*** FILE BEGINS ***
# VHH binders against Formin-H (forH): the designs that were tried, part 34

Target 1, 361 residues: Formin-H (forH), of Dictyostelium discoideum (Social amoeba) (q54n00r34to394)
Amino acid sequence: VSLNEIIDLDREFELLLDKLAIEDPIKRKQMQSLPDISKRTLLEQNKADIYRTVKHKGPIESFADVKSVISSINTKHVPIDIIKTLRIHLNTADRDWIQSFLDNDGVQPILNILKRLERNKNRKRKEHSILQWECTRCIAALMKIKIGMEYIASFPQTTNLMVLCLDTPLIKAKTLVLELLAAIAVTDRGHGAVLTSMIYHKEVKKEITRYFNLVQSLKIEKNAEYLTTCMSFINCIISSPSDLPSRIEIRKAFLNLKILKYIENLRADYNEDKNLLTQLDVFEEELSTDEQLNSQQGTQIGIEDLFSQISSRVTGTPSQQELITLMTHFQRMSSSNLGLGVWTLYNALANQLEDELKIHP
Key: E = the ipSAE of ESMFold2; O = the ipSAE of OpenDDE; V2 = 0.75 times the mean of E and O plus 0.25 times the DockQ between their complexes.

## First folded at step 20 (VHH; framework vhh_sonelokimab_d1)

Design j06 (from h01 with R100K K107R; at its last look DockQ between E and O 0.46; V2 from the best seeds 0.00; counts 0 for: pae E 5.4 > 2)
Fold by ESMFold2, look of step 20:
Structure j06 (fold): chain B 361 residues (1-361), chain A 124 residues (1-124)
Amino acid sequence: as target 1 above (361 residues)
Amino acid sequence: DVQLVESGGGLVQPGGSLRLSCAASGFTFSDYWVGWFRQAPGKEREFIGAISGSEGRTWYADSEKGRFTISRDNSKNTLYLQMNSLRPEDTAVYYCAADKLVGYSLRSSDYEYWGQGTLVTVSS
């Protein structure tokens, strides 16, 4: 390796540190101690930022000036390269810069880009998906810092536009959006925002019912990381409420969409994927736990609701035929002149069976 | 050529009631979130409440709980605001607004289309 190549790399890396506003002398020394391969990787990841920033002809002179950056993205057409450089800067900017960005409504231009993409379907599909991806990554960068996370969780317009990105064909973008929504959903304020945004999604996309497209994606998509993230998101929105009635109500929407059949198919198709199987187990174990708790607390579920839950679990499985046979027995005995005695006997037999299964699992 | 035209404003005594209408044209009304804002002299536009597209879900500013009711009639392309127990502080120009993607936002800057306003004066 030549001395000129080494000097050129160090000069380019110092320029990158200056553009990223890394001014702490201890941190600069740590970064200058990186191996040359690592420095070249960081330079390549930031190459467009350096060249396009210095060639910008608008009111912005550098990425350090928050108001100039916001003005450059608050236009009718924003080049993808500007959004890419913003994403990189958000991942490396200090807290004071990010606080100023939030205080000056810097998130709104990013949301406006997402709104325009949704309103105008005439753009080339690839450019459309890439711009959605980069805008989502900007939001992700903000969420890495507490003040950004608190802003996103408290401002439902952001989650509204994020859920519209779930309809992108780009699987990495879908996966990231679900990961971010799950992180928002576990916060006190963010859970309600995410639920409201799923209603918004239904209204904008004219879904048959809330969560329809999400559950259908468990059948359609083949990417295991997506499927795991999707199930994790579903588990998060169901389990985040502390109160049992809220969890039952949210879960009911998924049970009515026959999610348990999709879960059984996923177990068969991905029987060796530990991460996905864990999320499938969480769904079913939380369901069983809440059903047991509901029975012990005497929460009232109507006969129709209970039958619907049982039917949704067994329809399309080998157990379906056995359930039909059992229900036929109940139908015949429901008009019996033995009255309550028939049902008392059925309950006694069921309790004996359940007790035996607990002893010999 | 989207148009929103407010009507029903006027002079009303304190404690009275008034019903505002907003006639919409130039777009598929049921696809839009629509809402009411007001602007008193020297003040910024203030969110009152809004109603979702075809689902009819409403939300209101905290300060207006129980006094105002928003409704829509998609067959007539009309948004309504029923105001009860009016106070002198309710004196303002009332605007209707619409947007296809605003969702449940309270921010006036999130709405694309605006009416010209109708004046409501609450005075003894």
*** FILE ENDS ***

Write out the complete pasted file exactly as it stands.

# VHH binders against Formin-H (forH): the designs that were tried, part 34

Target 1, 361 residues: Formin-H (forH), of Dictyostelium discoideum (Social amoeba) (q54n00r34to394)
Amino acid sequence: VSLNEIIDLDREFELLLDKLAIEDPIKRKQMQSLPDISKRTLLEQNKADIYRTVKHKGPIESFADVKSVISSINTKHVPIDIIKTLRIHLNTADRDWIQSFLDNDGVQPILNILKRLERNKNRKRKEHSILQWECTRCIAALMKIKIGMEYIASFPQTTNLMVLCLDTPLIKAKTLVLELLAAIAVTDRGHGAVLTSMIYHKEVKKEITRYFNLVQSLKIEKNAEYLTTCMSFINCIISSPSDLPSRIEIRKAFLNLKILKYIENLRADYNEDKNLLTQLDVFEEELSTDEQLNSQQGTQIGIEDLFSQISSRVTGTPSQQELITLMTHFQRMSSSNLGLGVWTLYNALANQLEDELKIHP
Key: E = the ipSAE of ESMFold2; O = the ipSAE of OpenDDE; V2 = 0.75 times the mean of E and O plus 0.25 times the DockQ between their complexes.

## First folded at step 20 (VHH; framework vhh_sonelokimab_d1)

Design j06 (from h01 with R100K K107R; at its last look DockQ between E and O 0.46; V2 from the best seeds 0.00; counts 0 for: pae E 5.4 > 2)
Fold by ESMFold2, look of step 20:
Structure j06 (fold): chain B 361 residues (1-361), chain A 124 residues (1-124)
Amino acid sequence: as target 1 above (361 residues)
Amino acid sequence: DVQLVESGGGLVQPGGSLRLSCAASGFTFSDYWVGWFRQAPGKEREFIGAISGSEGRTWYADSEKGRFTISRDNSKNTLYLQMNSLRPEDTAVYYCAADKLVGYSLRSSDYEYWGQGTLVTVSS
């Protein structure tokens, strides 16, 4: 390796540190101690930022000036390269810069880009998906810092536009959006925002019912990381409420969409994927736990609701035929002149069976 | 050529009631979130409440709980605001607004289309 190549790399890396506003002398020394391969990787990841920033002809002179950056993205057409450089800067900017960005409504231009993409379907599909991806990554960068996370969780317009990105064909973008929504959903304020945004999604996309497209994606998509993230998101929105009635109500929407059949198919198709199987187990174990708790607390579920839950679990499985046979027995005995005695006997037999299964699992 | 035209404003005594209408044209009304804002002299536009597209879900500013009711009639392309127990502080120009993607936002800057306003004066 030549001395000129080494000097050129160090000069380019110092320029990158200056553009990223890394001014702490201890941190600069740590970064200058990186191996040359690592420095070249960081330079390549930031190459467009350096060249396009210095060639910008608008009111912005550098990425350090928050108001100039916001003005450059608050236009009718924003080049993808500007959004890419913003994403990189958000991942490396200090807290004071990010606080100023939030205080000056810097998130709104990013949301406006997402709104325009949704309103105008005439753009080339690839450019459309890439711009959605980069805008989502900007939001992700903000969420890495507490003040950004608190802003996103408290401002439902952001989650509204994020859920519209779930309809992108780009699987990495879908996966990231679900990961971010799950992180928002576990916060006190963010859970309600995410639920409201799923209603918004239904209204904008004219879904048959809330969560329809999400559950259908468990059948359609083949990417295991997506499927795991999707199930994790579903588990998060169901389990985040502390109160049992809220969890039952949210879960009911998924049970009515026959999610348990999709879960059984996923177990068969991905029987060796530990991460996905864990999320499938969480769904079913939380369901069983809440059903047991509901029975012990005497929460009232109507006969129709209970039958619907049982039917949704067994329809399309080998157990379906056995359930039909059992229900036929109940139908015949429901008009019996033995009255309550028939049902008392059925309950006694069921309790004996359940007790035996607990002893010999 | 989207148009929103407010009507029903006027002079009303304190404690009275008034019903505002907003006639919409130039777009598929049921696809839009629509809402009411007001602007008193020297003040910024203030969110009152809004109603979702075809689902009819409403939300209101905290300060207006129980006094105002928003409704829509998609067959007539009309948004309504029923105001009860009016106070002198309710004196303002009332605007209707619409947007296809605003969702449940309270921010006036999130709405694309605006009416010209109708004046409501609450005075003894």